Expensive Failure at California Department of Veterans Affairs


Friday June 17th, 2016   •   Posted by K. Lloyd Billingsley at 9:47am PST   •  

43943273 - war veteran talking about problems during therapy

As Craig Eyermann observed last year, veterans who survive combat face health care rationing by the federal Department of Veterans Affairs. Contrary to official proclamations, veterans wait months before they can even get on a schedule to receive care. In Phoenix, as many as 40 veterans died before receiving care, all due to a secret rationing system that could only happen with the knowledge of VA bosses. The rigors veterans face, unfortunately, are not limited to the federal system.

As Rachel Cohrs writes in the Sacramento Bee, the California Department of Veterans Affairs (CalVet) has indulged an “expensive failure,” a $28 million on a computer system that “launched years later than planned, wastes staff time and has not been fully implemented.” The comprehensive computer system was intended to give veterans “consistent and integrated care” throughout the state, but state auditor Elaine Howle found that CalVet failed to hire a contractor for three years, and then dropped the ball on oversight plans. At one facility for elderly and disabled veterans, data entry with the new system took twice as long as the old system, and another facility reverted to paper records. CalVet bosses were aware of the problems in 2012 but did nothing until 2013 and then blamed problems on employees’ alleged unfamiliarity with the system. CalVet wants to replace the $28 million bust with another system it “hopes can be implemented next year.” Good luck with that.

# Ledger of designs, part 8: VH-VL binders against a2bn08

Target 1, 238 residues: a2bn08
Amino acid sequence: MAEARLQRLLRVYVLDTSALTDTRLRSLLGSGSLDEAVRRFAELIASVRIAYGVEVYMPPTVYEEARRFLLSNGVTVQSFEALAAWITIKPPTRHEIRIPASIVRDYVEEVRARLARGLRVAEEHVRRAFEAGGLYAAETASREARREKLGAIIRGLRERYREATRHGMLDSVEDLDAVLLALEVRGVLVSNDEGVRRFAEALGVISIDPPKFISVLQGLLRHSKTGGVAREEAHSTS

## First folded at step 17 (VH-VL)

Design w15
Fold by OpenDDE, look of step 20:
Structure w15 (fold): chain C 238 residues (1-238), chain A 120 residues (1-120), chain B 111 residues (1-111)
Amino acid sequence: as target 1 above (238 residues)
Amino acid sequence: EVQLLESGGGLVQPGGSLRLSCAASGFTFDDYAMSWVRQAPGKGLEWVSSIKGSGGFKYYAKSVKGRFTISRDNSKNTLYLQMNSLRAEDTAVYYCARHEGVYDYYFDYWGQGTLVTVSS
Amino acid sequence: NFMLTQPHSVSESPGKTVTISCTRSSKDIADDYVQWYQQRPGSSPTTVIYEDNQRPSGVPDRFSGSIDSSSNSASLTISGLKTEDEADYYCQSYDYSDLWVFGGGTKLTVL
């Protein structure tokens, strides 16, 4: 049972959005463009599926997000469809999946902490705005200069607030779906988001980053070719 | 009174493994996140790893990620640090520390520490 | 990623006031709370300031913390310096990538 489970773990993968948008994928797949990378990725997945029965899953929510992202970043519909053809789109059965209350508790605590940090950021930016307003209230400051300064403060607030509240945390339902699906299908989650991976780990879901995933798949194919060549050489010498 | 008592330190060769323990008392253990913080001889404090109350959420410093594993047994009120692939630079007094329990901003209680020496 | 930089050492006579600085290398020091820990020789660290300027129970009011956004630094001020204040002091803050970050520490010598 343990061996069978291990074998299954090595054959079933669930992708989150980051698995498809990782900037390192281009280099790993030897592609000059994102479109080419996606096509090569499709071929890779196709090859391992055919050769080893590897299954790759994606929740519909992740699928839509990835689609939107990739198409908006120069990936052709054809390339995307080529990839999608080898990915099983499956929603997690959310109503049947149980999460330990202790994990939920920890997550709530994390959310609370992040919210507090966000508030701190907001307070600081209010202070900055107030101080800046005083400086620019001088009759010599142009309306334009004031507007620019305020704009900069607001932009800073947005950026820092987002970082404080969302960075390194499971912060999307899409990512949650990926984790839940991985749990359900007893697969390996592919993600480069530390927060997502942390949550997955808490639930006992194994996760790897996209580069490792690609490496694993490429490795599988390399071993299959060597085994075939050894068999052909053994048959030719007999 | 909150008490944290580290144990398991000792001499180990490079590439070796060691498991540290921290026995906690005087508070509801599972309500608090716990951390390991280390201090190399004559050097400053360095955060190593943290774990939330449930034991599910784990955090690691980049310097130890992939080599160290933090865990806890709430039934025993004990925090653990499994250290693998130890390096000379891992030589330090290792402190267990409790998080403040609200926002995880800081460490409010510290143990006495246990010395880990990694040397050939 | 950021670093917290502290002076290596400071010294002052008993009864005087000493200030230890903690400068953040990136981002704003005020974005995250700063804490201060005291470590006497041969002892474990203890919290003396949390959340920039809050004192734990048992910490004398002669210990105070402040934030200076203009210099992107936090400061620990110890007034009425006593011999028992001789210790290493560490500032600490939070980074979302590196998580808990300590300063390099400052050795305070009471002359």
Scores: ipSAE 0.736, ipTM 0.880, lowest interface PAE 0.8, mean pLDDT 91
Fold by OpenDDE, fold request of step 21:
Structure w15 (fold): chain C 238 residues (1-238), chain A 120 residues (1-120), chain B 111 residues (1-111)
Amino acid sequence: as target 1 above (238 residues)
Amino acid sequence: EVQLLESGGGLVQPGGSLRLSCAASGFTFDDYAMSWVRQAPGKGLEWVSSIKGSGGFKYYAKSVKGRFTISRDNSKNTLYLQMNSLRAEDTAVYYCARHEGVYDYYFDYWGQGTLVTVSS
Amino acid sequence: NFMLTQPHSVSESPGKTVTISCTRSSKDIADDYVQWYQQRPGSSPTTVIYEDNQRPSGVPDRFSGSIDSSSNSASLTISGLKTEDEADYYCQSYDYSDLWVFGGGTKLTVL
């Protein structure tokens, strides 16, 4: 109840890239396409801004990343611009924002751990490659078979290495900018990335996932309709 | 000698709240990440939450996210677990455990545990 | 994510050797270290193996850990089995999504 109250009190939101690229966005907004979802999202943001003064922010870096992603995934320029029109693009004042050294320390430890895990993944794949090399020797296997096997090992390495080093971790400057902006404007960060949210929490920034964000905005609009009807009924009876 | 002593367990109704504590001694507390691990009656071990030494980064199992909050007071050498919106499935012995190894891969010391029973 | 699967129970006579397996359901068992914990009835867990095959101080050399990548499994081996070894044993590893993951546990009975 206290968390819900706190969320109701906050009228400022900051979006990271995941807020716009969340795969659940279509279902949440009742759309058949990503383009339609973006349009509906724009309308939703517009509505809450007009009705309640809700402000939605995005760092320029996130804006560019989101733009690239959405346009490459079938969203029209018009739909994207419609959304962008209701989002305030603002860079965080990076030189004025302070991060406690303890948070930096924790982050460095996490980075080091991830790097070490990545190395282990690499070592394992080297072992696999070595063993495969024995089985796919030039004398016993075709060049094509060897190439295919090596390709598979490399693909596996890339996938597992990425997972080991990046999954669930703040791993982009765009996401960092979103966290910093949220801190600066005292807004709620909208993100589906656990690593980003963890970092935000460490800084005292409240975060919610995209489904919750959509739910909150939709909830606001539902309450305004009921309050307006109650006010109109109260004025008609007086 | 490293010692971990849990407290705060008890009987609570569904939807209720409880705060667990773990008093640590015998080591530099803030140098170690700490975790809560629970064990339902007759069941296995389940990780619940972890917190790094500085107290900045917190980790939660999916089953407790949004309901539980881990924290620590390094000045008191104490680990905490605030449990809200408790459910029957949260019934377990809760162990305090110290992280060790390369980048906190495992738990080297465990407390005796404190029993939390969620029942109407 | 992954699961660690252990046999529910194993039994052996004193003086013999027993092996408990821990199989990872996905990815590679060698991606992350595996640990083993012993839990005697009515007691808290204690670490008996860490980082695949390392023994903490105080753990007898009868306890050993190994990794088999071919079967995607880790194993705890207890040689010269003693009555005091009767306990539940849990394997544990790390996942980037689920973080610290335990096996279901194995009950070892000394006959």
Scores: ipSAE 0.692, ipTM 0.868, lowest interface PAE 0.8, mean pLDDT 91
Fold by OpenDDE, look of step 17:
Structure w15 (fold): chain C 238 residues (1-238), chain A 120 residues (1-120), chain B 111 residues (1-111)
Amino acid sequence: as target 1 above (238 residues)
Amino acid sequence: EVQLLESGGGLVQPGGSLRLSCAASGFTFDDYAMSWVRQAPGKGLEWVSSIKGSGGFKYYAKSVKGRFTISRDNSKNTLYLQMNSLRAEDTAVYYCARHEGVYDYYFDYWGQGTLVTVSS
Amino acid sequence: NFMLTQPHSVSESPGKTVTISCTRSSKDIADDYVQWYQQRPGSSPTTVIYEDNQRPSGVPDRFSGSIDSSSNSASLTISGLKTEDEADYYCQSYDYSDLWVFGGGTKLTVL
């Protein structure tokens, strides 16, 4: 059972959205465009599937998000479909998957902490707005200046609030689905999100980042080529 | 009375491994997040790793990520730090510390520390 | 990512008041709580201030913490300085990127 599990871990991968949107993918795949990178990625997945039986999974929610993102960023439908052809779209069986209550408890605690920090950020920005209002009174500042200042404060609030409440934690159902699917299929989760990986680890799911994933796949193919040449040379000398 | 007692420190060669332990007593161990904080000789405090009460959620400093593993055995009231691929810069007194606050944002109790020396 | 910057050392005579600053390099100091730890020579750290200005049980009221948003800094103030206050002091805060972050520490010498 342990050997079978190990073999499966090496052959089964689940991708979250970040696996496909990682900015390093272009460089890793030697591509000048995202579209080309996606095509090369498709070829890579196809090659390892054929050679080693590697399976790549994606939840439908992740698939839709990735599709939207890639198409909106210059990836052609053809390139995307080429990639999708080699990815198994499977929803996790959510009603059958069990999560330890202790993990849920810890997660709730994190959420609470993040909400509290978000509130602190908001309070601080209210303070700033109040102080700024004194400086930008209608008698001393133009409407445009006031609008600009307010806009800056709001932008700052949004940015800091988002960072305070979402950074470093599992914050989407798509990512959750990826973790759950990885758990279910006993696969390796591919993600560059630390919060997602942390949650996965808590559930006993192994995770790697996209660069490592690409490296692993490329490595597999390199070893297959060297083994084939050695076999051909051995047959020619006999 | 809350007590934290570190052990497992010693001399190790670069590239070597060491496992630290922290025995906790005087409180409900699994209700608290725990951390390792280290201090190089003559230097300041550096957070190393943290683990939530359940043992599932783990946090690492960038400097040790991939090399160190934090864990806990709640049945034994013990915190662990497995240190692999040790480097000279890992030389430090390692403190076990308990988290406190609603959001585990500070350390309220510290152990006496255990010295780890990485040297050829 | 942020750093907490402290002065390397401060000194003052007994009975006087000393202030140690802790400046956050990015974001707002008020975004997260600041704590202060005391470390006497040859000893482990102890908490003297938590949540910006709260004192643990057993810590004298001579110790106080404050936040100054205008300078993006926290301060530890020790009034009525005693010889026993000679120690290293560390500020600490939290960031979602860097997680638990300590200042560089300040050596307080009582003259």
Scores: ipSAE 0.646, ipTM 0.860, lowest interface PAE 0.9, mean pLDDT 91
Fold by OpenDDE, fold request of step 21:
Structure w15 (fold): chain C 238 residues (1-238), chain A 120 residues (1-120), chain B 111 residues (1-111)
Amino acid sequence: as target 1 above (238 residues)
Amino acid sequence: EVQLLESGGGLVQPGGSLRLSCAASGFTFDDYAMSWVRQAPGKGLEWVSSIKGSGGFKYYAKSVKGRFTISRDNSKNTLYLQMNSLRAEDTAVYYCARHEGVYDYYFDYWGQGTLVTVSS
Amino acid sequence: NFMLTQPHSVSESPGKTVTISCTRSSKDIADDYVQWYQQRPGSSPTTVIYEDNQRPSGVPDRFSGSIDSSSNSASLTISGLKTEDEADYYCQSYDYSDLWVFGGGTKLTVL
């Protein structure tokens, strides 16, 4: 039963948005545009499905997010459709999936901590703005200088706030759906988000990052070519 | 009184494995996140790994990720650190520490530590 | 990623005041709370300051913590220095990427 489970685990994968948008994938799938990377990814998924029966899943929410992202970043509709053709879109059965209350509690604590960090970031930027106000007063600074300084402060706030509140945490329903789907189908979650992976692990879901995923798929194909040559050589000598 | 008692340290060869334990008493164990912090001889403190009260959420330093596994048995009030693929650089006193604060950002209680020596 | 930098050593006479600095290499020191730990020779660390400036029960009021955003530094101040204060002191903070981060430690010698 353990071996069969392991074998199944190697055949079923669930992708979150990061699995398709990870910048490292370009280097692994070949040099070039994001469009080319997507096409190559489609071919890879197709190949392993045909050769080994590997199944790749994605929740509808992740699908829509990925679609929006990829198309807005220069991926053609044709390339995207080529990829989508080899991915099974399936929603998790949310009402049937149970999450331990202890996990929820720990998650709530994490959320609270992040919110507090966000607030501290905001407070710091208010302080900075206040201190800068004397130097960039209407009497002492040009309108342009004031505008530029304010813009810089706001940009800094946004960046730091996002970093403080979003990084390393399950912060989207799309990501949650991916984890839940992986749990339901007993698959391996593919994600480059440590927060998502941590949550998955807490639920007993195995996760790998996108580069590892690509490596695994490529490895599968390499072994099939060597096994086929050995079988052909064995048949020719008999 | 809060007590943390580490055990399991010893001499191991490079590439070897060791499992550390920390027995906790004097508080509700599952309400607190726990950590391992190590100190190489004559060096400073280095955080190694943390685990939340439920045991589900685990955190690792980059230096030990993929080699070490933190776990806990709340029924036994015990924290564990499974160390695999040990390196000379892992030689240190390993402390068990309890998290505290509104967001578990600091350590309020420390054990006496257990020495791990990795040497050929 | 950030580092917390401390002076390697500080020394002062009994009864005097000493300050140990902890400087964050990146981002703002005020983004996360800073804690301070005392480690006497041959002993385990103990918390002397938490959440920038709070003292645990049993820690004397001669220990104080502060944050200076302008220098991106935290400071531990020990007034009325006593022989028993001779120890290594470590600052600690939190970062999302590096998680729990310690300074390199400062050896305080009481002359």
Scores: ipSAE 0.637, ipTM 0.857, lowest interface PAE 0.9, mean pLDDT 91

The state auditor recalled a series of government technology failures in data security, the payroll system, and licensing board software. She might have mentioned Covered California, the wholly-owned subsidiary of Obamacare, which spent $454 million on a dysfunctional computer system. “This is the same system that has cost nearly half a billion dollars so far,” wrote Emily Bazar, the Center for Health Reporting. The system may have helped “multitudes” apply for health insurance, but “it also is responsible for countless glitches and widespread consumer misery.” As with the VA and CalVet, the misery is inherent in the system.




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